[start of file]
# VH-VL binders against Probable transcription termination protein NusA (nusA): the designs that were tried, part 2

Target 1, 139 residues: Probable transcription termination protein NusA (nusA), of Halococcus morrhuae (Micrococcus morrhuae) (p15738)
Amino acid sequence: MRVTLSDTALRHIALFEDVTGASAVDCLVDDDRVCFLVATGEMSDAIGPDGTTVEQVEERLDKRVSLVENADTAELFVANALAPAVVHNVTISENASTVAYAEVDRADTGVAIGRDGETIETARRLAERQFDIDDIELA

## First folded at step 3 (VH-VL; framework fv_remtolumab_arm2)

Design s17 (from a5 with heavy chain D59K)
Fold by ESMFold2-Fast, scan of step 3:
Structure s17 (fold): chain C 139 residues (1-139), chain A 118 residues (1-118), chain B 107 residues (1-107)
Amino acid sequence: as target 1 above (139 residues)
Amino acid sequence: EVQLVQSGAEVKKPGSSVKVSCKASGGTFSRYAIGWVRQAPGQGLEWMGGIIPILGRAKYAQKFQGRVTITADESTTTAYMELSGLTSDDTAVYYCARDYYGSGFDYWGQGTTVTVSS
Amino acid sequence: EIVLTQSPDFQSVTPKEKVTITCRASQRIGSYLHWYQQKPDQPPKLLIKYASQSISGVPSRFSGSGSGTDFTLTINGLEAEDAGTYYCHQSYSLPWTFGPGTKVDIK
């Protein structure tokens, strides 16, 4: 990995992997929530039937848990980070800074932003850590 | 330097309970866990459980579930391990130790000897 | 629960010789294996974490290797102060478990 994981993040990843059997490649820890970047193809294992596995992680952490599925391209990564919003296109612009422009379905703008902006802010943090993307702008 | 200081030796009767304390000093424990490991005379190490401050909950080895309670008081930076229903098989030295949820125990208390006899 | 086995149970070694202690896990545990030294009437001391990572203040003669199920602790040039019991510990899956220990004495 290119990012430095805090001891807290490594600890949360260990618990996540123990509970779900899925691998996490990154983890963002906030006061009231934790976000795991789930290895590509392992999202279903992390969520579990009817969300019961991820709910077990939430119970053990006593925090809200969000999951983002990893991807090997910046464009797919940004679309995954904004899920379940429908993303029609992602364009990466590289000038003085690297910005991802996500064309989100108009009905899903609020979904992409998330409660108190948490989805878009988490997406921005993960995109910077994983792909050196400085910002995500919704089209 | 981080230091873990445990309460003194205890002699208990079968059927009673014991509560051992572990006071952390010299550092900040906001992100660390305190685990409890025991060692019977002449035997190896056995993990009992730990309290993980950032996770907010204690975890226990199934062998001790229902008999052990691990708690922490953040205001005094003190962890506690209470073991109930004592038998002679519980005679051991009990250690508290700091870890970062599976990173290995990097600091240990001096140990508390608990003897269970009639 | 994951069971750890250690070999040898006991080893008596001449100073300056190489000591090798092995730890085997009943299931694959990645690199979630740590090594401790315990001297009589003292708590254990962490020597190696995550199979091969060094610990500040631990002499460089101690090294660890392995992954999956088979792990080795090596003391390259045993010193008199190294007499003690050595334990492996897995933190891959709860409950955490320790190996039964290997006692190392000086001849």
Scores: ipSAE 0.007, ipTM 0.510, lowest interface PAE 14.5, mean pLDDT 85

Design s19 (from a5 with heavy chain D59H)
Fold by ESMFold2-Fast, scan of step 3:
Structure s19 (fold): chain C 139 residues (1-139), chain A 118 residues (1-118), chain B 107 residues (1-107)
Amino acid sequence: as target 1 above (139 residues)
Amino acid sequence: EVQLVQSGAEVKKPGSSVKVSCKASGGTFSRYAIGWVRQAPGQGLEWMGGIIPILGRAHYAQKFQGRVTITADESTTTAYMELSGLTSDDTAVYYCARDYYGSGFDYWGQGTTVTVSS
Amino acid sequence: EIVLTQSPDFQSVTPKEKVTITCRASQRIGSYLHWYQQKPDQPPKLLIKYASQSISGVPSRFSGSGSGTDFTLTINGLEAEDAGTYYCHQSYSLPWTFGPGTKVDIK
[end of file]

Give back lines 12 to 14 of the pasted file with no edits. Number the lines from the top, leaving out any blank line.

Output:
Scores: ipSAE 0.007, ipTM 0.510, lowest interface PAE 14.5, mean pLDDT 85

Design s19 (from a5 with heavy chain D59H)
Fold by ESMFold2-Fast, scan of step 3: